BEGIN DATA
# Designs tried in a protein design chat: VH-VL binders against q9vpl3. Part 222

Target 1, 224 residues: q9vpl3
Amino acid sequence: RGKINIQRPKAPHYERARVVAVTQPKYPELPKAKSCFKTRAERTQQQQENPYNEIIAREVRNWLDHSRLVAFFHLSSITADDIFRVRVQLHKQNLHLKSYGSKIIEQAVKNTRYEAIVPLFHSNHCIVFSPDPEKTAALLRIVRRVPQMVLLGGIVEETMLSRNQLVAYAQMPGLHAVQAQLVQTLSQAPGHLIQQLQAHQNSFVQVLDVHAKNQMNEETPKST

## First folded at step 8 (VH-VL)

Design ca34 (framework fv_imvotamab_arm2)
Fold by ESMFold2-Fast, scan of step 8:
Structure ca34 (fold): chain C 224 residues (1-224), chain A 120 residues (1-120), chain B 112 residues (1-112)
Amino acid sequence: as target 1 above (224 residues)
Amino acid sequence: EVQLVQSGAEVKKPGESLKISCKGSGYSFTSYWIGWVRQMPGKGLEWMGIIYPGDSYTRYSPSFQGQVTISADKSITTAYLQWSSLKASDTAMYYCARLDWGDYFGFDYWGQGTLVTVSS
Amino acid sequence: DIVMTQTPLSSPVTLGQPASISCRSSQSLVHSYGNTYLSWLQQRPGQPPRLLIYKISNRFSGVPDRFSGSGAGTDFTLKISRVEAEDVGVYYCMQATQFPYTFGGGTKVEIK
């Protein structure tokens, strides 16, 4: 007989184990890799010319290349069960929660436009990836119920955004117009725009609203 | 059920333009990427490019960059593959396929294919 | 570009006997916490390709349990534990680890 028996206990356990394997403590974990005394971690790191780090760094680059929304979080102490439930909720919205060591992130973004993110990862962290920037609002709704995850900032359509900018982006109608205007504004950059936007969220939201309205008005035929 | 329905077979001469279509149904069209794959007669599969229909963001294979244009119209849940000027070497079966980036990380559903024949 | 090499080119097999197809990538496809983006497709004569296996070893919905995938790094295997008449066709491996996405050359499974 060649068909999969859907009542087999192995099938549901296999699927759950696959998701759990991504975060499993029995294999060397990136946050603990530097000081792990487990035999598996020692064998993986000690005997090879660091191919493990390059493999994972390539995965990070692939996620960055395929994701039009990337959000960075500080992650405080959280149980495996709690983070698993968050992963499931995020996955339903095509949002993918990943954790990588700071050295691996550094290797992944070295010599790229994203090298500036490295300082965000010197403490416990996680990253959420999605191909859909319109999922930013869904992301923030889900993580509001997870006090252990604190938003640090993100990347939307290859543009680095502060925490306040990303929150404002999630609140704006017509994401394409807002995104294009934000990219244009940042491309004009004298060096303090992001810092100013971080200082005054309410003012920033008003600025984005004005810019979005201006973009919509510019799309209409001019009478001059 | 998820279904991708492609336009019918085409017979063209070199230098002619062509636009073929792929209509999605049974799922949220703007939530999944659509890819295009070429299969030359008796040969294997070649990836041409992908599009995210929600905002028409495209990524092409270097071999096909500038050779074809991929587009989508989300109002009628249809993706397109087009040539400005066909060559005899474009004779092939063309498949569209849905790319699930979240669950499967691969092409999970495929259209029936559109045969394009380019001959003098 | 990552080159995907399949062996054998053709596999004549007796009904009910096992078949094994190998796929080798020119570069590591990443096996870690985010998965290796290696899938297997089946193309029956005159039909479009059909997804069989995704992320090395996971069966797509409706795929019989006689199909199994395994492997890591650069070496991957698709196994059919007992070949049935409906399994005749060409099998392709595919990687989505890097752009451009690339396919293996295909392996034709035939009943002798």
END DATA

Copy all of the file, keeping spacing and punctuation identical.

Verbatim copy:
# Designs tried in a protein design chat: VH-VL binders against q9vpl3. Part 222

Target 1, 224 residues: q9vpl3
Amino acid sequence: RGKINIQRPKAPHYERARVVAVTQPKYPELPKAKSCFKTRAERTQQQQENPYNEIIAREVRNWLDHSRLVAFFHLSSITADDIFRVRVQLHKQNLHLKSYGSKIIEQAVKNTRYEAIVPLFHSNHCIVFSPDPEKTAALLRIVRRVPQMVLLGGIVEETMLSRNQLVAYAQMPGLHAVQAQLVQTLSQAPGHLIQQLQAHQNSFVQVLDVHAKNQMNEETPKST

## First folded at step 8 (VH-VL)

Design ca34 (framework fv_imvotamab_arm2)
Fold by ESMFold2-Fast, scan of step 8:
Structure ca34 (fold): chain C 224 residues (1-224), chain A 120 residues (1-120), chain B 112 residues (1-112)
Amino acid sequence: as target 1 above (224 residues)
Amino acid sequence: EVQLVQSGAEVKKPGESLKISCKGSGYSFTSYWIGWVRQMPGKGLEWMGIIYPGDSYTRYSPSFQGQVTISADKSITTAYLQWSSLKASDTAMYYCARLDWGDYFGFDYWGQGTLVTVSS
Amino acid sequence: DIVMTQTPLSSPVTLGQPASISCRSSQSLVHSYGNTYLSWLQQRPGQPPRLLIYKISNRFSGVPDRFSGSGAGTDFTLKISRVEAEDVGVYYCMQATQFPYTFGGGTKVEIK
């Protein structure tokens, strides 16, 4: 007989184990890799010319290349069960929660436009990836119920955004117009725009609203 | 059920333009990427490019960059593959396929294919 | 570009006997916490390709349990534990680890 028996206990356990394997403590974990005394971690790191780090760094680059929304979080102490439930909720919205060591992130973004993110990862962290920037609002709704995850900032359509900018982006109608205007504004950059936007969220939201309205008005035929 | 329905077979001469279509149904069209794959007669599969229909963001294979244009119209849940000027070497079966980036990380559903024949 | 090499080119097999197809990538496809983006497709004569296996070893919905995938790094295997008449066709491996996405050359499974 060649068909999969859907009542087999192995099938549901296999699927759950696959998701759990991504975060499993029995294999060397990136946050603990530097000081792990487990035999598996020692064998993986000690005997090879660091191919493990390059493999994972390539995965990070692939996620960055395929994701039009990337959000960075500080992650405080959280149980495996709690983070698993968050992963499931995020996955339903095509949002993918990943954790990588700071050295691996550094290797992944070295010599790229994203090298500036490295300082965000010197403490416990996680990253959420999605191909859909319109999922930013869904992301923030889900993580509001997870006090252990604190938003640090993100990347939307290859543009680095502060925490306040990303929150404002999630609140704006017509994401394409807002995104294009934000990219244009940042491309004009004298060096303090992001810092100013971080200082005054309410003012920033008003600025984005004005810019979005201006973009919509510019799309209409001019009478001059 | 998820279904991708492609336009019918085409017979063209070199230098002619062509636009073929792929209509999605049974799922949220703007939530999944659509890819295009070429299969030359008796040969294997070649990836041409992908599009995210929600905002028409495209990524092409270097071999096909500038050779074809991929587009989508989300109002009628249809993706397109087009040539400005066909060559005899474009004779092939063309498949569209849905790319699930979240669950499967691969092409999970495929259209029936559109045969394009380019001959003098 | 990552080159995907399949062996054998053709596999004549007796009904009910096992078949094994190998796929080798020119570069590591990443096996870690985010998965290796290696899938297997089946193309029956005159039909479009059909997804069989995704992320090395996971069966797509409706795929019989006689199909199994395994492997890591650069070496991957698709196994059919007992070949049935409906399994005749060409099998392709595919990687989505890097752009451009690339396919293996295909392996034709035939009943002798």